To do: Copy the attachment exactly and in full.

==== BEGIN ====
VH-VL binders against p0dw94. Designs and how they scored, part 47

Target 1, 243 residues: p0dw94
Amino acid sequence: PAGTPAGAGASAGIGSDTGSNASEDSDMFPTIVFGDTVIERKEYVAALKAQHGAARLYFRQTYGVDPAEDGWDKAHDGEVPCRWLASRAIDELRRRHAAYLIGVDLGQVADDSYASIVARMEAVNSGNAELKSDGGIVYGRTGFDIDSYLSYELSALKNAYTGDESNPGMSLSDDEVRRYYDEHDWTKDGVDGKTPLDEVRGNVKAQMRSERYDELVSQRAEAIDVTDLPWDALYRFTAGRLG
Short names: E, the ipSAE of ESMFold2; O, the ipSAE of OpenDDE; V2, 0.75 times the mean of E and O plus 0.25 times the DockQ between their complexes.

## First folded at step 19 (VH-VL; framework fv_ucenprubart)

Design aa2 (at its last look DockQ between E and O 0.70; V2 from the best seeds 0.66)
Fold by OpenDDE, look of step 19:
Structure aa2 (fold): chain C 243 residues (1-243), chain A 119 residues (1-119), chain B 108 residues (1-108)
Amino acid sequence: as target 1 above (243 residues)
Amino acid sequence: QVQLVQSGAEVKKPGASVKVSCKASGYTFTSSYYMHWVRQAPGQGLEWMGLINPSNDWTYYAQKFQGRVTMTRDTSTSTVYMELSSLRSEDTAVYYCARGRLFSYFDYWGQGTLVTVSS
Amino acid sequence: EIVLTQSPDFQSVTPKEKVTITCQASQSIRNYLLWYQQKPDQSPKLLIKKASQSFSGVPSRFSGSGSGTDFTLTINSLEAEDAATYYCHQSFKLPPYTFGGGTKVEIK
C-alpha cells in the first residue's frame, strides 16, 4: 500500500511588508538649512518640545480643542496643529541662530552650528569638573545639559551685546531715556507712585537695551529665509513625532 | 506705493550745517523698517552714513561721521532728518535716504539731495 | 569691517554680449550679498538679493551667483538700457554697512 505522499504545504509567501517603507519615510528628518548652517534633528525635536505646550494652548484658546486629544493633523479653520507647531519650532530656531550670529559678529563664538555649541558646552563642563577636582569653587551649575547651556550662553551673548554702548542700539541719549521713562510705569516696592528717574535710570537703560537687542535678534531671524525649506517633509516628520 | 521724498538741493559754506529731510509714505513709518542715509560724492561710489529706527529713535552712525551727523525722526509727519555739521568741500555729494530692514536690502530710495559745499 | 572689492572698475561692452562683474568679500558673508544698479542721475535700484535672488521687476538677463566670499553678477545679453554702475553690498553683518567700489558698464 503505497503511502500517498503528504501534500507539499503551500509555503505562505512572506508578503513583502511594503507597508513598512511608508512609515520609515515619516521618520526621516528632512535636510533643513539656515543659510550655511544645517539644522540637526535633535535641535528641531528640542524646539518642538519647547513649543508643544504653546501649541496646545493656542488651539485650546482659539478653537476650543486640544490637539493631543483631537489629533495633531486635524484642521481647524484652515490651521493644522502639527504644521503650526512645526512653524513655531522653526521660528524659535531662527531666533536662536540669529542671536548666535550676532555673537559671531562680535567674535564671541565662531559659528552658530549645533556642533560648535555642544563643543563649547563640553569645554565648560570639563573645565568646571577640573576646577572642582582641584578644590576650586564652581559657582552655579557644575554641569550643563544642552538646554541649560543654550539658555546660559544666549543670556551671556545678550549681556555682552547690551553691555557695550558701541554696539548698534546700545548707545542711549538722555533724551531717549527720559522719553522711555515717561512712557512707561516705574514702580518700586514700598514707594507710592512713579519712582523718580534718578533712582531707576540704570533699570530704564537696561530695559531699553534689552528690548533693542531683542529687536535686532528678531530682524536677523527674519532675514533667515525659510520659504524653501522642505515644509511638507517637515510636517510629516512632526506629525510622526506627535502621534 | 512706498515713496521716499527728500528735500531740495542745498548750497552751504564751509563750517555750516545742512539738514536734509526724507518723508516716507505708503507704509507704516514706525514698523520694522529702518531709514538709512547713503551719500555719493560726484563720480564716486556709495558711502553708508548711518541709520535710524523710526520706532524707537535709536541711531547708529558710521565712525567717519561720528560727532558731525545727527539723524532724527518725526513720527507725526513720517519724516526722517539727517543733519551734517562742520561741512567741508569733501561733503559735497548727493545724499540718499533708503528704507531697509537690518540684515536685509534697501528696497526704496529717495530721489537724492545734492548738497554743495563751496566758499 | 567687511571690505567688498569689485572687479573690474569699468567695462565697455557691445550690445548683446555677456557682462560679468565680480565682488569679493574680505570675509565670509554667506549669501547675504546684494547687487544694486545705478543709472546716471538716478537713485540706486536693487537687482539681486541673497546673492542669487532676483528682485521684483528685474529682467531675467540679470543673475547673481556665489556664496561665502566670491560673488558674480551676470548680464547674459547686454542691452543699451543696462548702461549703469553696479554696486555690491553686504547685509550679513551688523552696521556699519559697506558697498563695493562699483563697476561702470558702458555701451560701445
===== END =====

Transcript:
VH-VL binders against p0dw94. Designs and how they scored, part 47

Target 1, 243 residues: p0dw94
Amino acid sequence: PAGTPAGAGASAGIGSDTGSNASEDSDMFPTIVFGDTVIERKEYVAALKAQHGAARLYFRQTYGVDPAEDGWDKAHDGEVPCRWLASRAIDELRRRHAAYLIGVDLGQVADDSYASIVARMEAVNSGNAELKSDGGIVYGRTGFDIDSYLSYELSALKNAYTGDESNPGMSLSDDEVRRYYDEHDWTKDGVDGKTPLDEVRGNVKAQMRSERYDELVSQRAEAIDVTDLPWDALYRFTAGRLG
Short names: E, the ipSAE of ESMFold2; O, the ipSAE of OpenDDE; V2, 0.75 times the mean of E and O plus 0.25 times the DockQ between their complexes.

## First folded at step 19 (VH-VL; framework fv_ucenprubart)

Design aa2 (at its last look DockQ between E and O 0.70; V2 from the best seeds 0.66)
Fold by OpenDDE, look of step 19:
Structure aa2 (fold): chain C 243 residues (1-243), chain A 119 residues (1-119), chain B 108 residues (1-108)
Amino acid sequence: as target 1 above (243 residues)
Amino acid sequence: QVQLVQSGAEVKKPGASVKVSCKASGYTFTSSYYMHWVRQAPGQGLEWMGLINPSNDWTYYAQKFQGRVTMTRDTSTSTVYMELSSLRSEDTAVYYCARGRLFSYFDYWGQGTLVTVSS
Amino acid sequence: EIVLTQSPDFQSVTPKEKVTITCQASQSIRNYLLWYQQKPDQSPKLLIKKASQSFSGVPSRFSGSGSGTDFTLTINSLEAEDAATYYCHQSFKLPPYTFGGGTKVEIK
C-alpha cells in the first residue's frame, strides 16, 4: 500500500511588508538649512518640545480643542496643529541662530552650528569638573545639559551685546531715556507712585537695551529665509513625532 | 506705493550745517523698517552714513561721521532728518535716504539731495 | 569691517554680449550679498538679493551667483538700457554697512 505522499504545504509567501517603507519615510528628518548652517534633528525635536505646550494652548484658546486629544493633523479653520507647531519650532530656531550670529559678529563664538555649541558646552563642563577636582569653587551649575547651556550662553551673548554702548542700539541719549521713562510705569516696592528717574535710570537703560537687542535678534531671524525649506517633509516628520 | 521724498538741493559754506529731510509714505513709518542715509560724492561710489529706527529713535552712525551727523525722526509727519555739521568741500555729494530692514536690502530710495559745499 | 572689492572698475561692452562683474568679500558673508544698479542721475535700484535672488521687476538677463566670499553678477545679453554702475553690498553683518567700489558698464 503505497503511502500517498503528504501534500507539499503551500509555503505562505512572506508578503513583502511594503507597508513598512511608508512609515520609515515619516521618520526621516528632512535636510533643513539656515543659510550655511544645517539644522540637526535633535535641535528641531528640542524646539518642538519647547513649543508643544504653546501649541496646545493656542488651539485650546482659539478653537476650543486640544490637539493631543483631537489629533495633531486635524484642521481647524484652515490651521493644522502639527504644521503650526512645526512653524513655531522653526521660528524659535531662527531666533536662536540669529542671536548666535550676532555673537559671531562680535567674535564671541565662531559659528552658530549645533556642533560648535555642544563643543563649547563640553569645554565648560570639563573645565568646571577640573576646577572642582582641584578644590576650586564652581559657582552655579557644575554641569550643563544642552538646554541649560543654550539658555546660559544666549543670556551671556545678550549681556555682552547690551553691555557695550558701541554696539548698534546700545548707545542711549538722555533724551531717549527720559522719553522711555515717561512712557512707561516705574514702580518700586514700598514707594507710592512713579519712582523718580534718578533712582531707576540704570533699570530704564537696561530695559531699553534689552528690548533693542531683542529687536535686532528678531530682524536677523527674519532675514533667515525659510520659504524653501522642505515644509511638507517637515510636517510629516512632526506629525510622526506627535502621534 | 512706498515713496521716499527728500528735500531740495542745498548750497552751504564751509563750517555750516545742512539738514536734509526724507518723508516716507505708503507704509507704516514706525514698523520694522529702518531709514538709512547713503551719500555719493560726484563720480564716486556709495558711502553708508548711518541709520535710524523710526520706532524707537535709536541711531547708529558710521565712525567717519561720528560727532558731525545727527539723524532724527518725526513720527507725526513720517519724516526722517539727517543733519551734517562742520561741512567741508569733501561733503559735497548727493545724499540718499533708503528704507531697509537690518540684515536685509534697501528696497526704496529717495530721489537724492545734492548738497554743495563751496566758499 | 567687511571690505567688498569689485572687479573690474569699468567695462565697455557691445550690445548683446555677456557682462560679468565680480565682488569679493574680505570675509565670509554667506549669501547675504546684494547687487544694486545705478543709472546716471538716478537713485540706486536693487537687482539681486541673497546673492542669487532676483528682485521684483528685474529682467531675467540679470543673475547673481556665489556664496561665502566670491560673488558674480551676470548680464547674459547686454542691452543699451543696462548702461549703469553696479554696486555690491553686504547685509550679513551688523552696521556699519559697506558697498563695493562699483563697476561702470558702458555701451560701445